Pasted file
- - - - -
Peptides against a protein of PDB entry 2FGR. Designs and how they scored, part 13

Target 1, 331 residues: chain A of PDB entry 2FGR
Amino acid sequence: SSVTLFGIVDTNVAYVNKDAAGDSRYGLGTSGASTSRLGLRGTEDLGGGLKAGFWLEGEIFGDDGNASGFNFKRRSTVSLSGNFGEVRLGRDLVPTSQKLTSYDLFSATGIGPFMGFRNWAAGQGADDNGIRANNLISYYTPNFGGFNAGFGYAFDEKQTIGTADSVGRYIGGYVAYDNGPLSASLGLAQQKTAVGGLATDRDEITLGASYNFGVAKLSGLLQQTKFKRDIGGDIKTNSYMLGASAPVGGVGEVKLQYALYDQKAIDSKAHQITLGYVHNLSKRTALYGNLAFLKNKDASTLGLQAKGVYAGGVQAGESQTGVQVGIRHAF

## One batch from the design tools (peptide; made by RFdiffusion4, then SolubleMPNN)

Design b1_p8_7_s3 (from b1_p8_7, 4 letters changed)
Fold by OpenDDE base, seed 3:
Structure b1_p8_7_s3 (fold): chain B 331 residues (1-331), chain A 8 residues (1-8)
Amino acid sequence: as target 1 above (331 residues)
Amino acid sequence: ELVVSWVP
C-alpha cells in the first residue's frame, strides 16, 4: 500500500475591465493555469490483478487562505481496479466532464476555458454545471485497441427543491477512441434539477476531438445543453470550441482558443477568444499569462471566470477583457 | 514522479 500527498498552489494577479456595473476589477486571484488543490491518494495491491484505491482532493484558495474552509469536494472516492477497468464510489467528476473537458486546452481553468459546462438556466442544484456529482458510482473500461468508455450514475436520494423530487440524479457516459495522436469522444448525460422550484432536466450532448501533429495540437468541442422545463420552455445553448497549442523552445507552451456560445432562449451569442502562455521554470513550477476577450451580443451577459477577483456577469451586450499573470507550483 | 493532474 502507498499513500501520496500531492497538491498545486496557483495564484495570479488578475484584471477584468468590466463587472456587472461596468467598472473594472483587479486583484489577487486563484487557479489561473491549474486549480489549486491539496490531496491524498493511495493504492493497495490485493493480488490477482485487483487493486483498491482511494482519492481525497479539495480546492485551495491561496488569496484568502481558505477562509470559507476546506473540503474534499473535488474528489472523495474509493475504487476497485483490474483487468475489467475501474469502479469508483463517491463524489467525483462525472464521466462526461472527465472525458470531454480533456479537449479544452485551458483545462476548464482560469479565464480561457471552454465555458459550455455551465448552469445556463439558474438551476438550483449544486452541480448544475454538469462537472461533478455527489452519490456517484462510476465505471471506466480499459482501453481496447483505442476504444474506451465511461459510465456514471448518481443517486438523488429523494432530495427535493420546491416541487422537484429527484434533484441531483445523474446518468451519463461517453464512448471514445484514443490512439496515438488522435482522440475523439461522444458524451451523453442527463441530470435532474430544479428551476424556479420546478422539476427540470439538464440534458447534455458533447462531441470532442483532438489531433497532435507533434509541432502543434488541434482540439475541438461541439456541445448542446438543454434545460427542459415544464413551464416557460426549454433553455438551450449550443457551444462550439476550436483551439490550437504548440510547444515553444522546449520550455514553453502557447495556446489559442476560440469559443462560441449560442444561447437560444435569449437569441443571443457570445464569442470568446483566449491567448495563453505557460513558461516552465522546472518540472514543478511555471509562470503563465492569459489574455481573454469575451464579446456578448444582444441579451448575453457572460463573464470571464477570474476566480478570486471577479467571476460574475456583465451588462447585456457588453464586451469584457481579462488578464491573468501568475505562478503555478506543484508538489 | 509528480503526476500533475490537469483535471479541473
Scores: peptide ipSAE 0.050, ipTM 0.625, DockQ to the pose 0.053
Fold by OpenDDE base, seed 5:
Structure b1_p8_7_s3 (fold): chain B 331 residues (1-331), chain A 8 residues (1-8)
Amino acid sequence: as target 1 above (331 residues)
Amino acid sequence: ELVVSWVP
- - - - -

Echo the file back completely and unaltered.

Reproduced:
Peptides against a protein of PDB entry 2FGR. Designs and how they scored, part 13

Target 1, 331 residues: chain A of PDB entry 2FGR
Amino acid sequence: SSVTLFGIVDTNVAYVNKDAAGDSRYGLGTSGASTSRLGLRGTEDLGGGLKAGFWLEGEIFGDDGNASGFNFKRRSTVSLSGNFGEVRLGRDLVPTSQKLTSYDLFSATGIGPFMGFRNWAAGQGADDNGIRANNLISYYTPNFGGFNAGFGYAFDEKQTIGTADSVGRYIGGYVAYDNGPLSASLGLAQQKTAVGGLATDRDEITLGASYNFGVAKLSGLLQQTKFKRDIGGDIKTNSYMLGASAPVGGVGEVKLQYALYDQKAIDSKAHQITLGYVHNLSKRTALYGNLAFLKNKDASTLGLQAKGVYAGGVQAGESQTGVQVGIRHAF

## One batch from the design tools (peptide; made by RFdiffusion4, then SolubleMPNN)

Design b1_p8_7_s3 (from b1_p8_7, 4 letters changed)
Fold by OpenDDE base, seed 3:
Structure b1_p8_7_s3 (fold): chain B 331 residues (1-331), chain A 8 residues (1-8)
Amino acid sequence: as target 1 above (331 residues)
Amino acid sequence: ELVVSWVP
C-alpha cells in the first residue's frame, strides 16, 4: 500500500475591465493555469490483478487562505481496479466532464476555458454545471485497441427543491477512441434539477476531438445543453470550441482558443477568444499569462471566470477583457 | 514522479 500527498498552489494577479456595473476589477486571484488543490491518494495491491484505491482532493484558495474552509469536494472516492477497468464510489467528476473537458486546452481553468459546462438556466442544484456529482458510482473500461468508455450514475436520494423530487440524479457516459495522436469522444448525460422550484432536466450532448501533429495540437468541442422545463420552455445553448497549442523552445507552451456560445432562449451569442502562455521554470513550477476577450451580443451577459477577483456577469451586450499573470507550483 | 493532474 502507498499513500501520496500531492497538491498545486496557483495564484495570479488578475484584471477584468468590466463587472456587472461596468467598472473594472483587479486583484489577487486563484487557479489561473491549474486549480489549486491539496490531496491524498493511495493504492493497495490485493493480488490477482485487483487493486483498491482511494482519492481525497479539495480546492485551495491561496488569496484568502481558505477562509470559507476546506473540503474534499473535488474528489472523495474509493475504487476497485483490474483487468475489467475501474469502479469508483463517491463524489467525483462525472464521466462526461472527465472525458470531454480533456479537449479544452485551458483545462476548464482560469479565464480561457471552454465555458459550455455551465448552469445556463439558474438551476438550483449544486452541480448544475454538469462537472461533478455527489452519490456517484462510476465505471471506466480499459482501453481496447483505442476504444474506451465511461459510465456514471448518481443517486438523488429523494432530495427535493420546491416541487422537484429527484434533484441531483445523474446518468451519463461517453464512448471514445484514443490512439496515438488522435482522440475523439461522444458524451451523453442527463441530470435532474430544479428551476424556479420546478422539476427540470439538464440534458447534455458533447462531441470532442483532438489531433497532435507533434509541432502543434488541434482540439475541438461541439456541445448542446438543454434545460427542459415544464413551464416557460426549454433553455438551450449550443457551444462550439476550436483551439490550437504548440510547444515553444522546449520550455514553453502557447495556446489559442476560440469559443462560441449560442444561447437560444435569449437569441443571443457570445464569442470568446483566449491567448495563453505557460513558461516552465522546472518540472514543478511555471509562470503563465492569459489574455481573454469575451464579446456578448444582444441579451448575453457572460463573464470571464477570474476566480478570486471577479467571476460574475456583465451588462447585456457588453464586451469584457481579462488578464491573468501568475505562478503555478506543484508538489 | 509528480503526476500533475490537469483535471479541473
Scores: peptide ipSAE 0.050, ipTM 0.625, DockQ to the pose 0.053
Fold by OpenDDE base, seed 5:
Structure b1_p8_7_s3 (fold): chain B 331 residues (1-331), chain A 8 residues (1-8)
Amino acid sequence: as target 1 above (331 residues)
Amino acid sequence: ELVVSWVP